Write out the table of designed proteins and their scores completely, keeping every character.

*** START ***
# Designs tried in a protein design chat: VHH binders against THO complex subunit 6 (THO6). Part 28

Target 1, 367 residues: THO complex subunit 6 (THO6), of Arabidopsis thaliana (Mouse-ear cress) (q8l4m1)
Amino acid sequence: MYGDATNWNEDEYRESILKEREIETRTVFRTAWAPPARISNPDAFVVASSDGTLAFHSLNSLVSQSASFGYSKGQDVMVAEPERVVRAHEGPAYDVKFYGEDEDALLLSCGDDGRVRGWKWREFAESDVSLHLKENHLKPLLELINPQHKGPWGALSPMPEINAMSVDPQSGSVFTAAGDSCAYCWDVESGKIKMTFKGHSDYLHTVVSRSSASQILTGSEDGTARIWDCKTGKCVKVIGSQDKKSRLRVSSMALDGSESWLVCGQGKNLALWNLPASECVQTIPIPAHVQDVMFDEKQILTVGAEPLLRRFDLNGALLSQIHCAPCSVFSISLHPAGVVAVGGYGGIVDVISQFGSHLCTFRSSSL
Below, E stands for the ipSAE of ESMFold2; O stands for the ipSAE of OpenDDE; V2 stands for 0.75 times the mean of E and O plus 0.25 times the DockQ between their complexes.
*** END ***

# Designs tried in a protein design chat: VHH binders against THO complex subunit 6 (THO6). Part 28

Target 1, 367 residues: THO complex subunit 6 (THO6), of Arabidopsis thaliana (Mouse-ear cress) (q8l4m1)
Amino acid sequence: MYGDATNWNEDEYRESILKEREIETRTVFRTAWAPPARISNPDAFVVASSDGTLAFHSLNSLVSQSASFGYSKGQDVMVAEPERVVRAHEGPAYDVKFYGEDEDALLLSCGDDGRVRGWKWREFAESDVSLHLKENHLKPLLELINPQHKGPWGALSPMPEINAMSVDPQSGSVFTAAGDSCAYCWDVESGKIKMTFKGHSDYLHTVVSRSSASQILTGSEDGTARIWDCKTGKCVKVIGSQDKKSRLRVSSMALDGSESWLVCGQGKNLALWNLPASECVQTIPIPAHVQDVMFDEKQILTVGAEPLLRRFDLNGALLSQIHCAPCSVFSISLHPAGVVAVGGYGGIVDVISQFGSHLCTFRSSSL
Below, E stands for the ipSAE of ESMFold2; O stands for the ipSAE of OpenDDE; V2 stands for 0.75 times the mean of E and O plus 0.25 times the DockQ between their complexes.